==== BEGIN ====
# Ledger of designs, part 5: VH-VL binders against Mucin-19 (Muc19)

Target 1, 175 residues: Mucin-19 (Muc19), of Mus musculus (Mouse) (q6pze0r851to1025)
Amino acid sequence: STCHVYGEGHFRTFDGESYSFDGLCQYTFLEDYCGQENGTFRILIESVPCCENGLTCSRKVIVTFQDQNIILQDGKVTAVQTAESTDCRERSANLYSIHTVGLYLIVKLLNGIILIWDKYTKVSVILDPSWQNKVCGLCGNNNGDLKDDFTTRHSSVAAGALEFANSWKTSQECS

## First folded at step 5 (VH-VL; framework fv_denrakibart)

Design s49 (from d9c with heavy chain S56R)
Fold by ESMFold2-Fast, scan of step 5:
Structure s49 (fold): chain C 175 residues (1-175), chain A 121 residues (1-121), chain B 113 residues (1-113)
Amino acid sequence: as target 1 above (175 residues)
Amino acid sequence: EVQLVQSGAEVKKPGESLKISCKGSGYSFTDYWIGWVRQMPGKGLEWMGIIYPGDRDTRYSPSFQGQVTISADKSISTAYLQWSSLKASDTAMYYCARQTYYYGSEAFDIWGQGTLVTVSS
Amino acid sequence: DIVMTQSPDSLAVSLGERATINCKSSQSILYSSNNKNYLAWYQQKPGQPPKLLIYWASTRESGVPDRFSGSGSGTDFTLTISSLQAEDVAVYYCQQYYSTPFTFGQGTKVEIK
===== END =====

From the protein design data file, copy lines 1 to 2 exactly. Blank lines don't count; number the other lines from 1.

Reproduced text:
# Ledger of designs, part 5: VH-VL binders against Mucin-19 (Muc19)

Target 1, 175 residues: Mucin-19 (Muc19), of Mus musculus (Mouse) (q6pze0r851to1025)